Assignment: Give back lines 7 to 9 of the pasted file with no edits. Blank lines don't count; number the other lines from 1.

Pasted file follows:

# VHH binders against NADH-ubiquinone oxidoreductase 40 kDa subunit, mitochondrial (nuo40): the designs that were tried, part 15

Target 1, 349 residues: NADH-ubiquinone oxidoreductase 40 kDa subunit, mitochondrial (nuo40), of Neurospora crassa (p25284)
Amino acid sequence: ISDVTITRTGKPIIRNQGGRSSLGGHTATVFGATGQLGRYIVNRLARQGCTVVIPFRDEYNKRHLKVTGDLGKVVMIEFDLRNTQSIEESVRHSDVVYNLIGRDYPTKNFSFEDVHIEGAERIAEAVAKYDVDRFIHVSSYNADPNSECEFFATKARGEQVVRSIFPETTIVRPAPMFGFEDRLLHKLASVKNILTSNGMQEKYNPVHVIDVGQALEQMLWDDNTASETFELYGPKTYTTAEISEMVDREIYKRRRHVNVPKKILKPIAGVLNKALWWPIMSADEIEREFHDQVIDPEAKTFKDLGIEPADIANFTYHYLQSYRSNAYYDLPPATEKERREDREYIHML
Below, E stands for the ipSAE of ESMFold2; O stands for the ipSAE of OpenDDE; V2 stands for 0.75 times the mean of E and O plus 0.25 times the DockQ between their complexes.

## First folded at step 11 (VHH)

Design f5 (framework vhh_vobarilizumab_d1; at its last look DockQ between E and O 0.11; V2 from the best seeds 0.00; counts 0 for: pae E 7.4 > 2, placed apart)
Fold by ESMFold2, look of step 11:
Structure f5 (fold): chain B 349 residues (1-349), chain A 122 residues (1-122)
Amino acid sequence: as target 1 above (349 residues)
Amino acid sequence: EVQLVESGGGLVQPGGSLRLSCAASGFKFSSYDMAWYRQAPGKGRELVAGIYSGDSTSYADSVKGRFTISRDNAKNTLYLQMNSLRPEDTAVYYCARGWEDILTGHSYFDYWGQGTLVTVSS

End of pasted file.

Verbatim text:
Fold by ESMFold2, look of step 11:
Structure f5 (fold): chain B 349 residues (1-349), chain A 122 residues (1-122)
Amino acid sequence: as target 1 above (349 residues)